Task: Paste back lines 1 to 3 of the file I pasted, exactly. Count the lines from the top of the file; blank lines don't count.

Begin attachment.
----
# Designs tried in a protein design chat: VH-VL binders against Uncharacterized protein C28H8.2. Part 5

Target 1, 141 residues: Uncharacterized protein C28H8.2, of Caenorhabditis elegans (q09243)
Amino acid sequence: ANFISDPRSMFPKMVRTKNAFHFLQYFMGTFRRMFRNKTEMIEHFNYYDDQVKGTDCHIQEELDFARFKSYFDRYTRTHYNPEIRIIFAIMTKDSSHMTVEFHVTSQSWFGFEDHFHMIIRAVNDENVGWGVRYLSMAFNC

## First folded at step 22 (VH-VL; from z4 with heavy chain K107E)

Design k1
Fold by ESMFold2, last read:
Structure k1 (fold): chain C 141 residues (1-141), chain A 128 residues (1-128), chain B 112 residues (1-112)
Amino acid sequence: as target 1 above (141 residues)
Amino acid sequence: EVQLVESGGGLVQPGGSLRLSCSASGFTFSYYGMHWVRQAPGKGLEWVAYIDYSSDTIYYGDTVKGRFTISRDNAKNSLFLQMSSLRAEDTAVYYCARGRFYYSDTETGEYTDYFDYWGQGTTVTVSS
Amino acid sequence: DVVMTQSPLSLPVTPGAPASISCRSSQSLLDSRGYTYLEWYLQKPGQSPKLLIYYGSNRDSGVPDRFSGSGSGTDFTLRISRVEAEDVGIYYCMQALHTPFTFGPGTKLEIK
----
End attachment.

# Designs tried in a protein design chat: VH-VL binders against Uncharacterized protein C28H8.2. Part 5

Target 1, 141 residues: Uncharacterized protein C28H8.2, of Caenorhabditis elegans (q09243)
Amino acid sequence: ANFISDPRSMFPKMVRTKNAFHFLQYFMGTFRRMFRNKTEMIEHFNYYDDQVKGTDCHIQEELDFARFKSYFDRYTRTHYNPEIRIIFAIMTKDSSHMTVEFHVTSQSWFGFEDHFHMIIRAVNDENVGWGVRYLSMAFNC